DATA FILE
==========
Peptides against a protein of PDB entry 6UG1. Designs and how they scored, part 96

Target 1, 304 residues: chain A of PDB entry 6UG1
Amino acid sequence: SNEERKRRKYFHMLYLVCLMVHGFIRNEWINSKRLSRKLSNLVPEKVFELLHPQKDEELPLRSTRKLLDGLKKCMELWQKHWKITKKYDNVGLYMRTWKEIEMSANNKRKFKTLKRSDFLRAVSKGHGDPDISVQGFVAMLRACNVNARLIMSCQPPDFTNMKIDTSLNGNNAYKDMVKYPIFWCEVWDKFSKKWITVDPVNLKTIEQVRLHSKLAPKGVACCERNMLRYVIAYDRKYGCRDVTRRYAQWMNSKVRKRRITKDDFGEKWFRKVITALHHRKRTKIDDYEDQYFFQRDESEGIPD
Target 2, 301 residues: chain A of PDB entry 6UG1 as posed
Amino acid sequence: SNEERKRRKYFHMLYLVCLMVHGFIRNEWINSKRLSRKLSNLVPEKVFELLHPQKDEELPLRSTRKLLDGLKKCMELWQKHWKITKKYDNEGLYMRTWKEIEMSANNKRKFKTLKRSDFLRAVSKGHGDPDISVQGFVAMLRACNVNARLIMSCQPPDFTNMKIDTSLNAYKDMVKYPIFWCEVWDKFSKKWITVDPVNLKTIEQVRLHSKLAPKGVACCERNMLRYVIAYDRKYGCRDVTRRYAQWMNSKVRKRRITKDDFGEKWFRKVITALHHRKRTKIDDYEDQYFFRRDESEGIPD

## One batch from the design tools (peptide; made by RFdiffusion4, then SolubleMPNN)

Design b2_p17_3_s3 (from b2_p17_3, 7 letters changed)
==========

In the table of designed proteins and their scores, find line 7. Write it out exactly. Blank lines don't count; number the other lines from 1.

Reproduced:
Design b2_p17_3_s3 (from b2_p17_3, 7 letters changed)